This is rare. I usually avoid making book recommendations, but I actually enjoyed an academic textbook so much that I’m going to recommend it to anyone who works for a global company or works with a multi-cultural team. (If you work in #techcomm, I’m more than recommending it. I’m insisting you read it.)
I recently read an “academic” textbook at the same time that I happened to be listening to a “for leisure” audiobook on a similar topic (unplanned, but nice coincidence). I found the combination of the academic and the practical book very interesting and informative. It was like listening to two different versions of the same story but from very different storytellers. In addition, having to make connections, find similarities, and identify differences between the two books helped me to process and internalize the information better.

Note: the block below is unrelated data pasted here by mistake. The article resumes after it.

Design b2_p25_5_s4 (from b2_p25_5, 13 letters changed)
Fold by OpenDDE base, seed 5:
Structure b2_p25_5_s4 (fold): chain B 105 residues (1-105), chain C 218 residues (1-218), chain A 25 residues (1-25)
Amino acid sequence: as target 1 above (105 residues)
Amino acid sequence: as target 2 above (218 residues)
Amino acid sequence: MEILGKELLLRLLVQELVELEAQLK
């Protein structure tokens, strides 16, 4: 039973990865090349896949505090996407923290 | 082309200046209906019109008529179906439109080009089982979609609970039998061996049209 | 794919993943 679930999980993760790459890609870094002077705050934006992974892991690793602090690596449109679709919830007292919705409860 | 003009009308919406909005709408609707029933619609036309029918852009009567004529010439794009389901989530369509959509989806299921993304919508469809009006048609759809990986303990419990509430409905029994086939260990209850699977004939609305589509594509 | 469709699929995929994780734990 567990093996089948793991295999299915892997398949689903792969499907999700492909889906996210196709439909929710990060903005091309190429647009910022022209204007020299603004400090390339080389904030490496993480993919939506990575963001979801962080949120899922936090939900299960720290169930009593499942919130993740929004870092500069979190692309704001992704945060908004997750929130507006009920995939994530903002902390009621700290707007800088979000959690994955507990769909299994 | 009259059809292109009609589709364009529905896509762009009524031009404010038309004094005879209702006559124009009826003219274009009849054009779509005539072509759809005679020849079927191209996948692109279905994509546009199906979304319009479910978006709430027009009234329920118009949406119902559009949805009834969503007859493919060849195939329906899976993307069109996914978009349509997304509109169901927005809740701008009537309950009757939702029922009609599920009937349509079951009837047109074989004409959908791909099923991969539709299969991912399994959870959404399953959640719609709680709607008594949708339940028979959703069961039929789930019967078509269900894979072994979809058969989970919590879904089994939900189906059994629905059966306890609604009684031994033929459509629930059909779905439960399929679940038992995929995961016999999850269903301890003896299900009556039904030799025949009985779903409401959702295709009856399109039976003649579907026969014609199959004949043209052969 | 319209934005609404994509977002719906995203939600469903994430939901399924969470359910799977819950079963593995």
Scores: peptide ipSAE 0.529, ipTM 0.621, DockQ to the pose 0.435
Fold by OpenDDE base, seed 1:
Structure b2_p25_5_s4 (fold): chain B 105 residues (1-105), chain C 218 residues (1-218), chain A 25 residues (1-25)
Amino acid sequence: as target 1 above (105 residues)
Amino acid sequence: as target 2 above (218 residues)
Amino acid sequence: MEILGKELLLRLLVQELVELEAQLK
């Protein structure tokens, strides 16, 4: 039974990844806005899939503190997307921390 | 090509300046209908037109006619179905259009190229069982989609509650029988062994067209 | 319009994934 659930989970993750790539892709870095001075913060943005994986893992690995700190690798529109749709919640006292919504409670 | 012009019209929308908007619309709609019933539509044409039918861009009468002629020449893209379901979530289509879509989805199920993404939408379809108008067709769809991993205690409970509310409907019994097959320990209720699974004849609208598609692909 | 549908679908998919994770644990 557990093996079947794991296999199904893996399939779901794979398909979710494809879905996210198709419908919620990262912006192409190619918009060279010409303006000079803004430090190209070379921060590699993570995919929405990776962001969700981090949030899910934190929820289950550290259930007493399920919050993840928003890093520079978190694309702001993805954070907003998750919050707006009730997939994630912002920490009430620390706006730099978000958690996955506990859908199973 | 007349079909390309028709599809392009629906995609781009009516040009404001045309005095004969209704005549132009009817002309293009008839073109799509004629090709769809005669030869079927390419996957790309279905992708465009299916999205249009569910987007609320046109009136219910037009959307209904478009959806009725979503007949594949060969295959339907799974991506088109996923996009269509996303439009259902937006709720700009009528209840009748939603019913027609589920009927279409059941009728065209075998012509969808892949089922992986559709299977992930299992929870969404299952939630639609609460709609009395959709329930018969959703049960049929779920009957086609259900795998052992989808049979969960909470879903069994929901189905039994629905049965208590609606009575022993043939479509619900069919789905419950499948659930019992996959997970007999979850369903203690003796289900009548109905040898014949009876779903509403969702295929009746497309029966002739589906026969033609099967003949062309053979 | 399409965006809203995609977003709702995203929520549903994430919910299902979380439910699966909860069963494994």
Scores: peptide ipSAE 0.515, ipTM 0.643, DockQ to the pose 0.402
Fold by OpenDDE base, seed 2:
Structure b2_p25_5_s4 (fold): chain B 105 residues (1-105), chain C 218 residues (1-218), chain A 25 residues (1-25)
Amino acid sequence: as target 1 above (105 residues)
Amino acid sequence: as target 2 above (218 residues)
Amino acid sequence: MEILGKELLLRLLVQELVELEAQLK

Plan Going Forward
This unplanned coincidence helped me realize that I enjoy the combination of “scholarly” text with “non-scholarly” text. I often read scholarly articles and practical articles in combination, so I’m not sure why I didn’t make this connection with books sooner. My brain craves variety, so from this point forward (when available), I’m going to find a practical-skills book that compliments any academic textbook I’m reading and read/listen to them in combination.
Finally, here’s my first book-combo recommendation for anyone interested in practical skills and academic learning related to culture and communication.
- Intercultural Communication: A Discourse Approach (Academic)
- The Culture Map: Breaking Through the Invisible Boundaries of Global Business (Practical)